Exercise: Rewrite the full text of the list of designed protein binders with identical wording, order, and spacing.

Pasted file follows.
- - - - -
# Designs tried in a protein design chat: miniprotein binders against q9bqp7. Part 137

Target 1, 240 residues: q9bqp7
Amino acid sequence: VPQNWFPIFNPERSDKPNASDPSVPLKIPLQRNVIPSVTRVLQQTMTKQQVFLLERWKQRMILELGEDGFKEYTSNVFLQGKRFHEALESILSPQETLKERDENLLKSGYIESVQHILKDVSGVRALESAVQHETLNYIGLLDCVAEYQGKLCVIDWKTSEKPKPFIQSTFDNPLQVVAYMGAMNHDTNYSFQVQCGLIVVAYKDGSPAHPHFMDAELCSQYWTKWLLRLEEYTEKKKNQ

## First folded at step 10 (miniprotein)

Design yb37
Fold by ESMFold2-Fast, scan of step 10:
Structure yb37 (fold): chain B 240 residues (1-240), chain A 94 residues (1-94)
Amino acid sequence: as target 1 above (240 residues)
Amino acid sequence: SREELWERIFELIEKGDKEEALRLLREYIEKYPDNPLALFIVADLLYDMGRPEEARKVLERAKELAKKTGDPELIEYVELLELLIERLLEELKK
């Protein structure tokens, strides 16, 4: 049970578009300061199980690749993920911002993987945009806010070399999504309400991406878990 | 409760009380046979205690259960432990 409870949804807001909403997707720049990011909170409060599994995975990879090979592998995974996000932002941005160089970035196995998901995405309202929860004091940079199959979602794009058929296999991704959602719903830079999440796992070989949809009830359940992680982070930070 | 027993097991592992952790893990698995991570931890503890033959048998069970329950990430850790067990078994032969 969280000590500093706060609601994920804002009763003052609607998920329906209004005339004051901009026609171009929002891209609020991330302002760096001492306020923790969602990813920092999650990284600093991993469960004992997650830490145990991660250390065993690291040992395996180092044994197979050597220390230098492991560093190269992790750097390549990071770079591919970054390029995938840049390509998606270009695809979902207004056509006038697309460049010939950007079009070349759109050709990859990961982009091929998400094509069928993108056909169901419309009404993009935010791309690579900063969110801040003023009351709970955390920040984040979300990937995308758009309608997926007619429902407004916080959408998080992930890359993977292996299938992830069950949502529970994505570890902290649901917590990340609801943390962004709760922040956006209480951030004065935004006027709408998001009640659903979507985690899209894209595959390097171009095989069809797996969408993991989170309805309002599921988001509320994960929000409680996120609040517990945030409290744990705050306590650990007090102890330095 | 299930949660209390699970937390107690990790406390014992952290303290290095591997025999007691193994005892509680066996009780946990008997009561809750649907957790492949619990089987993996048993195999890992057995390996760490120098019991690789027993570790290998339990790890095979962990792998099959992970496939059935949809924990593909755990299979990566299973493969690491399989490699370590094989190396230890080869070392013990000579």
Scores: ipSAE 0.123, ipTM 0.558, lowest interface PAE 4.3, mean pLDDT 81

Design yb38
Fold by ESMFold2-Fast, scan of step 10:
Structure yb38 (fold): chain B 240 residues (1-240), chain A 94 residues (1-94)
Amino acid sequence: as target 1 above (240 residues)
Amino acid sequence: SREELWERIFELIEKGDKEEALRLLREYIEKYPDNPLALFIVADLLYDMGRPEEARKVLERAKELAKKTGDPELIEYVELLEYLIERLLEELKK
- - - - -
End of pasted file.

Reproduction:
# Designs tried in a protein design chat: miniprotein binders against q9bqp7. Part 137

Target 1, 240 residues: q9bqp7
Amino acid sequence: VPQNWFPIFNPERSDKPNASDPSVPLKIPLQRNVIPSVTRVLQQTMTKQQVFLLERWKQRMILELGEDGFKEYTSNVFLQGKRFHEALESILSPQETLKERDENLLKSGYIESVQHILKDVSGVRALESAVQHETLNYIGLLDCVAEYQGKLCVIDWKTSEKPKPFIQSTFDNPLQVVAYMGAMNHDTNYSFQVQCGLIVVAYKDGSPAHPHFMDAELCSQYWTKWLLRLEEYTEKKKNQ

## First folded at step 10 (miniprotein)

Design yb37
Fold by ESMFold2-Fast, scan of step 10:
Structure yb37 (fold): chain B 240 residues (1-240), chain A 94 residues (1-94)
Amino acid sequence: as target 1 above (240 residues)
Amino acid sequence: SREELWERIFELIEKGDKEEALRLLREYIEKYPDNPLALFIVADLLYDMGRPEEARKVLERAKELAKKTGDPELIEYVELLELLIERLLEELKK
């Protein structure tokens, strides 16, 4: 049970578009300061199980690749993920911002993987945009806010070399999504309400991406878990 | 409760009380046979205690259960432990 409870949804807001909403997707720049990011909170409060599994995975990879090979592998995974996000932002941005160089970035196995998901995405309202929860004091940079199959979602794009058929296999991704959602719903830079999440796992070989949809009830359940992680982070930070 | 027993097991592992952790893990698995991570931890503890033959048998069970329950990430850790067990078994032969 969280000590500093706060609601994920804002009763003052609607998920329906209004005339004051901009026609171009929002891209609020991330302002760096001492306020923790969602990813920092999650990284600093991993469960004992997650830490145990991660250390065993690291040992395996180092044994197979050597220390230098492991560093190269992790750097390549990071770079591919970054390029995938840049390509998606270009695809979902207004056509006038697309460049010939950007079009070349759109050709990859990961982009091929998400094509069928993108056909169901419309009404993009935010791309690579900063969110801040003023009351709970955390920040984040979300990937995308758009309608997926007619429902407004916080959408998080992930890359993977292996299938992830069950949502529970994505570890902290649901917590990340609801943390962004709760922040956006209480951030004065935004006027709408998001009640659903979507985690899209894209595959390097171009095989069809797996969408993991989170309805309002599921988001509320994960929000409680996120609040517990945030409290744990705050306590650990007090102890330095 | 299930949660209390699970937390107690990790406390014992952290303290290095591997025999007691193994005892509680066996009780946990008997009561809750649907957790492949619990089987993996048993195999890992057995390996760490120098019991690789027993570790290998339990790890095979962990792998099959992970496939059935949809924990593909755990299979990566299973493969690491399989490699370590094989190396230890080869070392013990000579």
Scores: ipSAE 0.123, ipTM 0.558, lowest interface PAE 4.3, mean pLDDT 81

Design yb38
Fold by ESMFold2-Fast, scan of step 10:
Structure yb38 (fold): chain B 240 residues (1-240), chain A 94 residues (1-94)
Amino acid sequence: as target 1 above (240 residues)
Amino acid sequence: SREELWERIFELIEKGDKEEALRLLREYIEKYPDNPLALFIVADLLYDMGRPEEARKVLERAKELAKKTGDPELIEYVELLEYLIERLLEELKK